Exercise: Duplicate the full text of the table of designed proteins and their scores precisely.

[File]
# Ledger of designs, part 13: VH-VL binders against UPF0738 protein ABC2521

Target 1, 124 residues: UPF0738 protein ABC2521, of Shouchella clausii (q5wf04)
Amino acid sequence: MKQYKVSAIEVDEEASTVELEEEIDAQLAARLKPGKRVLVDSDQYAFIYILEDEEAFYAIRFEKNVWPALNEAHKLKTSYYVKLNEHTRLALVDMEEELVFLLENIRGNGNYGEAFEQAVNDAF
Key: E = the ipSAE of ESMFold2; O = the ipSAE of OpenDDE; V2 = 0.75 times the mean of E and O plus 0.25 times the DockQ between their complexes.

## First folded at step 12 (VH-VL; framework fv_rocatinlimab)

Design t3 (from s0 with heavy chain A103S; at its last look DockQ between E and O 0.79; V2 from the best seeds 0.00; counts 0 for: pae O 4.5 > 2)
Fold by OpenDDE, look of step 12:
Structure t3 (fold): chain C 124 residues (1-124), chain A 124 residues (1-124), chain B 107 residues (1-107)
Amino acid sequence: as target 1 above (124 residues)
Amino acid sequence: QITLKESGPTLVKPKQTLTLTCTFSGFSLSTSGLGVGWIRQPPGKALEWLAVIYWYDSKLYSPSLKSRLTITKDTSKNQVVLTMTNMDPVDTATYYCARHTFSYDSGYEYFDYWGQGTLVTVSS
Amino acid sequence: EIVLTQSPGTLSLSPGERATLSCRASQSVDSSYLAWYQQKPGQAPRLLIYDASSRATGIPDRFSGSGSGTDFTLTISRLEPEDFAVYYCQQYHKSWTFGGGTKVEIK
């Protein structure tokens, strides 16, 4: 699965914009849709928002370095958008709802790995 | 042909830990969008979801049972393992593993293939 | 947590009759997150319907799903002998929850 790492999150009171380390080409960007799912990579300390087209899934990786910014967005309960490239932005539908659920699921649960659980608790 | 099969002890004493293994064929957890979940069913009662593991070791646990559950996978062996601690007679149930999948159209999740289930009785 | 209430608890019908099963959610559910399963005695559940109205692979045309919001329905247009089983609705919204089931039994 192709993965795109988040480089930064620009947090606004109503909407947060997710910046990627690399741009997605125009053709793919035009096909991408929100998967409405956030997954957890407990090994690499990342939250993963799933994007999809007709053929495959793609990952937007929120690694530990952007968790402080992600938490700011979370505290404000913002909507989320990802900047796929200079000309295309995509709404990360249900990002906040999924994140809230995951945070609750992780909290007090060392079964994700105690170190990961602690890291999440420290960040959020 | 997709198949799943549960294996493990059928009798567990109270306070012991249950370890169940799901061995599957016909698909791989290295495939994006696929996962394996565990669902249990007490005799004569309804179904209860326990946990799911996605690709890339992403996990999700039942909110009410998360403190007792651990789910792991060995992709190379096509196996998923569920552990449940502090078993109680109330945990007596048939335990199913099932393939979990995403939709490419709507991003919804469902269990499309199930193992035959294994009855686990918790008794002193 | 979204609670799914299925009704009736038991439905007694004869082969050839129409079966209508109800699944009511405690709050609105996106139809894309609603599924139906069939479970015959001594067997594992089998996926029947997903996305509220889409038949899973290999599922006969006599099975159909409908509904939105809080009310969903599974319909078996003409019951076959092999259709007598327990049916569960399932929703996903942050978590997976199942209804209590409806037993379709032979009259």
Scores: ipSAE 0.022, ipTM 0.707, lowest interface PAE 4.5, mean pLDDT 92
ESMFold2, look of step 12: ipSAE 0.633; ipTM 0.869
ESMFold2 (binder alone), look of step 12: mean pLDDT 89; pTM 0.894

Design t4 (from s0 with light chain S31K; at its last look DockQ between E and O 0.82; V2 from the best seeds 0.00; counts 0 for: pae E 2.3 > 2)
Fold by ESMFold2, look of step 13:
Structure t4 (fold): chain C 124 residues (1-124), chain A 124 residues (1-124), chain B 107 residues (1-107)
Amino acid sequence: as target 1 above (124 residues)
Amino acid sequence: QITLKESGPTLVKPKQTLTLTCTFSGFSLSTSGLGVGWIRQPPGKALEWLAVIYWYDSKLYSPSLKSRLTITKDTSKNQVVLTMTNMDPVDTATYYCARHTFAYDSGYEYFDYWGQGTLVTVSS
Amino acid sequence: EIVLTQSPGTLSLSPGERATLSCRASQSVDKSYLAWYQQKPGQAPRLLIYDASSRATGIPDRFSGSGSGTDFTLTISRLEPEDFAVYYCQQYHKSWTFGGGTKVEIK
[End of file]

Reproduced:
# Ledger of designs, part 13: VH-VL binders against UPF0738 protein ABC2521

Target 1, 124 residues: UPF0738 protein ABC2521, of Shouchella clausii (q5wf04)
Amino acid sequence: MKQYKVSAIEVDEEASTVELEEEIDAQLAARLKPGKRVLVDSDQYAFIYILEDEEAFYAIRFEKNVWPALNEAHKLKTSYYVKLNEHTRLALVDMEEELVFLLENIRGNGNYGEAFEQAVNDAF
Key: E = the ipSAE of ESMFold2; O = the ipSAE of OpenDDE; V2 = 0.75 times the mean of E and O plus 0.25 times the DockQ between their complexes.

## First folded at step 12 (VH-VL; framework fv_rocatinlimab)

Design t3 (from s0 with heavy chain A103S; at its last look DockQ between E and O 0.79; V2 from the best seeds 0.00; counts 0 for: pae O 4.5 > 2)
Fold by OpenDDE, look of step 12:
Structure t3 (fold): chain C 124 residues (1-124), chain A 124 residues (1-124), chain B 107 residues (1-107)
Amino acid sequence: as target 1 above (124 residues)
Amino acid sequence: QITLKESGPTLVKPKQTLTLTCTFSGFSLSTSGLGVGWIRQPPGKALEWLAVIYWYDSKLYSPSLKSRLTITKDTSKNQVVLTMTNMDPVDTATYYCARHTFSYDSGYEYFDYWGQGTLVTVSS
Amino acid sequence: EIVLTQSPGTLSLSPGERATLSCRASQSVDSSYLAWYQQKPGQAPRLLIYDASSRATGIPDRFSGSGSGTDFTLTISRLEPEDFAVYYCQQYHKSWTFGGGTKVEIK
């Protein structure tokens, strides 16, 4: 699965914009849709928002370095958008709802790995 | 042909830990969008979801049972393992593993293939 | 947590009759997150319907799903002998929850 790492999150009171380390080409960007799912990579300390087209899934990786910014967005309960490239932005539908659920699921649960659980608790 | 099969002890004493293994064929957890979940069913009662593991070791646990559950996978062996601690007679149930999948159209999740289930009785 | 209430608890019908099963959610559910399963005695559940109205692979045309919001329905247009089983609705919204089931039994 192709993965795109988040480089930064620009947090606004109503909407947060997710910046990627690399741009997605125009053709793919035009096909991408929100998967409405956030997954957890407990090994690499990342939250993963799933994007999809007709053929495959793609990952937007929120690694530990952007968790402080992600938490700011979370505290404000913002909507989320990802900047796929200079000309295309995509709404990360249900990002906040999924994140809230995951945070609750992780909290007090060392079964994700105690170190990961602690890291999440420290960040959020 | 997709198949799943549960294996493990059928009798567990109270306070012991249950370890169940799901061995599957016909698909791989290295495939994006696929996962394996565990669902249990007490005799004569309804179904209860326990946990799911996605690709890339992403996990999700039942909110009410998360403190007792651990789910792991060995992709190379096509196996998923569920552990449940502090078993109680109330945990007596048939335990199913099932393939979990995403939709490419709507991003919804469902269990499309199930193992035959294994009855686990918790008794002193 | 979204609670799914299925009704009736038991439905007694004869082969050839129409079966209508109800699944009511405690709050609105996106139809894309609603599924139906069939479970015959001594067997594992089998996926029947997903996305509220889409038949899973290999599922006969006599099975159909409908509904939105809080009310969903599974319909078996003409019951076959092999259709007598327990049916569960399932929703996903942050978590997976199942209804209590409806037993379709032979009259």
Scores: ipSAE 0.022, ipTM 0.707, lowest interface PAE 4.5, mean pLDDT 92
ESMFold2, look of step 12: ipSAE 0.633; ipTM 0.869
ESMFold2 (binder alone), look of step 12: mean pLDDT 89; pTM 0.894

Design t4 (from s0 with light chain S31K; at its last look DockQ between E and O 0.82; V2 from the best seeds 0.00; counts 0 for: pae E 2.3 > 2)
Fold by ESMFold2, look of step 13:
Structure t4 (fold): chain C 124 residues (1-124), chain A 124 residues (1-124), chain B 107 residues (1-107)
Amino acid sequence: as target 1 above (124 residues)
Amino acid sequence: QITLKESGPTLVKPKQTLTLTCTFSGFSLSTSGLGVGWIRQPPGKALEWLAVIYWYDSKLYSPSLKSRLTITKDTSKNQVVLTMTNMDPVDTATYYCARHTFAYDSGYEYFDYWGQGTLVTVSS
Amino acid sequence: EIVLTQSPGTLSLSPGERATLSCRASQSVDKSYLAWYQQKPGQAPRLLIYDASSRATGIPDRFSGSGSGTDFTLTISRLEPEDFAVYYCQQYHKSWTFGGGTKVEIK